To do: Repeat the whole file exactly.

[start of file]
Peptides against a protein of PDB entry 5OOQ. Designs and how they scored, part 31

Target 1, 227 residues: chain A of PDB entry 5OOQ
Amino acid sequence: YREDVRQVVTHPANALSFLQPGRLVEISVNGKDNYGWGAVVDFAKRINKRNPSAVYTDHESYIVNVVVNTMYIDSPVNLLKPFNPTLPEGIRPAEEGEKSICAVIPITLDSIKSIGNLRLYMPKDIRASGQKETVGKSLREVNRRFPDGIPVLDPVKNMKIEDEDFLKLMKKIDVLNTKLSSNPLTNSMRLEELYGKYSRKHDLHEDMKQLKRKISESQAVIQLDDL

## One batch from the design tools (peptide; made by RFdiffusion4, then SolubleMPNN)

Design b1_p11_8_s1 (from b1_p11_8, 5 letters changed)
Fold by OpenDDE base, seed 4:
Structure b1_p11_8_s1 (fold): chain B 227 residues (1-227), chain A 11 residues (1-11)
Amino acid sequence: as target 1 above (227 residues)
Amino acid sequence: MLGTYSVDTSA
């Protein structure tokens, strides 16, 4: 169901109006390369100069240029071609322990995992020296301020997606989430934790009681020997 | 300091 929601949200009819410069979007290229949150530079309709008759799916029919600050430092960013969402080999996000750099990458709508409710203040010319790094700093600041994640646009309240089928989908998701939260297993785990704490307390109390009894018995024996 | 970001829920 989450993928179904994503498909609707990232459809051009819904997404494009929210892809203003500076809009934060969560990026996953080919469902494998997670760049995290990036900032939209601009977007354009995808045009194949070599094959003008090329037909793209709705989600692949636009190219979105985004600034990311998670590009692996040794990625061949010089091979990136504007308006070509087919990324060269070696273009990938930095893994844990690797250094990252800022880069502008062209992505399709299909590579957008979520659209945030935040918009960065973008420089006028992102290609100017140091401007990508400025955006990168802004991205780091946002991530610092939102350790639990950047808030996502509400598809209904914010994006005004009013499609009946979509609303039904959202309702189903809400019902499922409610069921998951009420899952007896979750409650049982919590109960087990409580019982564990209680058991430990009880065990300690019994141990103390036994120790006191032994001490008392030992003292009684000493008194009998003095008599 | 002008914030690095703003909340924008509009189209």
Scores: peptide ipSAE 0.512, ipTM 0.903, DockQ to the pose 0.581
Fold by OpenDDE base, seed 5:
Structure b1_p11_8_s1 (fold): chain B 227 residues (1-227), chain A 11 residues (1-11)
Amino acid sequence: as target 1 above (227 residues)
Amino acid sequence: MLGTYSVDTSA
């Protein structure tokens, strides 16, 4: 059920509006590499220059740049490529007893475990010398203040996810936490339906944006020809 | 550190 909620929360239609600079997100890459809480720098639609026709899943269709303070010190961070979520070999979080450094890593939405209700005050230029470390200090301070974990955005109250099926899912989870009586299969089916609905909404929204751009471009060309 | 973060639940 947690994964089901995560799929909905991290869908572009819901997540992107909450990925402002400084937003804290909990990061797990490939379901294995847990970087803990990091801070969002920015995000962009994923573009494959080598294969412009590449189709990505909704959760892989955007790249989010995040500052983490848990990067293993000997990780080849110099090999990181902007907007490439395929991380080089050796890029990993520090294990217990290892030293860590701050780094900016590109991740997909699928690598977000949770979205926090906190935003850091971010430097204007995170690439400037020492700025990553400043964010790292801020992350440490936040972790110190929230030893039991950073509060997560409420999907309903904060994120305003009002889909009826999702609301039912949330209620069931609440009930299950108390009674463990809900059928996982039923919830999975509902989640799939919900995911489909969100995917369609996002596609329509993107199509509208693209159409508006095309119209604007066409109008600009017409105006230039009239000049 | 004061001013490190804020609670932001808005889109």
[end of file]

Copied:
Peptides against a protein of PDB entry 5OOQ. Designs and how they scored, part 31

Target 1, 227 residues: chain A of PDB entry 5OOQ
Amino acid sequence: YREDVRQVVTHPANALSFLQPGRLVEISVNGKDNYGWGAVVDFAKRINKRNPSAVYTDHESYIVNVVVNTMYIDSPVNLLKPFNPTLPEGIRPAEEGEKSICAVIPITLDSIKSIGNLRLYMPKDIRASGQKETVGKSLREVNRRFPDGIPVLDPVKNMKIEDEDFLKLMKKIDVLNTKLSSNPLTNSMRLEELYGKYSRKHDLHEDMKQLKRKISESQAVIQLDDL

## One batch from the design tools (peptide; made by RFdiffusion4, then SolubleMPNN)

Design b1_p11_8_s1 (from b1_p11_8, 5 letters changed)
Fold by OpenDDE base, seed 4:
Structure b1_p11_8_s1 (fold): chain B 227 residues (1-227), chain A 11 residues (1-11)
Amino acid sequence: as target 1 above (227 residues)
Amino acid sequence: MLGTYSVDTSA
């Protein structure tokens, strides 16, 4: 169901109006390369100069240029071609322990995992020296301020997606989430934790009681020997 | 300091 929601949200009819410069979007290229949150530079309709008759799916029919600050430092960013969402080999996000750099990458709508409710203040010319790094700093600041994640646009309240089928989908998701939260297993785990704490307390109390009894018995024996 | 970001829920 989450993928179904994503498909609707990232459809051009819904997404494009929210892809203003500076809009934060969560990026996953080919469902494998997670760049995290990036900032939209601009977007354009995808045009194949070599094959003008090329037909793209709705989600692949636009190219979105985004600034990311998670590009692996040794990625061949010089091979990136504007308006070509087919990324060269070696273009990938930095893994844990690797250094990252800022880069502008062209992505399709299909590579957008979520659209945030935040918009960065973008420089006028992102290609100017140091401007990508400025955006990168802004991205780091946002991530610092939102350790639990950047808030996502509400598809209904914010994006005004009013499609009946979509609303039904959202309702189903809400019902499922409610069921998951009420899952007896979750409650049982919590109960087990409580019982564990209680058991430990009880065990300690019994141990103390036994120790006191032994001490008392030992003292009684000493008194009998003095008599 | 002008914030690095703003909340924008509009189209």
Scores: peptide ipSAE 0.512, ipTM 0.903, DockQ to the pose 0.581
Fold by OpenDDE base, seed 5:
Structure b1_p11_8_s1 (fold): chain B 227 residues (1-227), chain A 11 residues (1-11)
Amino acid sequence: as target 1 above (227 residues)
Amino acid sequence: MLGTYSVDTSA
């Protein structure tokens, strides 16, 4: 059920509006590499220059740049490529007893475990010398203040996810936490339906944006020809 | 550190 909620929360239609600079997100890459809480720098639609026709899943269709303070010190961070979520070999979080450094890593939405209700005050230029470390200090301070974990955005109250099926899912989870009586299969089916609905909404929204751009471009060309 | 973060639940 947690994964089901995560799929909905991290869908572009819901997540992107909450990925402002400084937003804290909990990061797990490939379901294995847990970087803990990091801070969002920015995000962009994923573009494959080598294969412009590449189709990505909704959760892989955007790249989010995040500052983490848990990067293993000997990780080849110099090999990181902007907007490439395929991380080089050796890029990993520090294990217990290892030293860590701050780094900016590109991740997909699928690598977000949770979205926090906190935003850091971010430097204007995170690439400037020492700025990553400043964010790292801020992350440490936040972790110190929230030893039991950073509060997560409420999907309903904060994120305003009002889909009826999702609301039912949330209620069931609440009930299950108390009674463990809900059928996982039923919830999975509902989640799939919900995911489909969100995917369609996002596609329509993107199509509208693209159409508006095309119209604007066409109008600009017409105006230039009239000049 | 004061001013490190804020609670932001808005889109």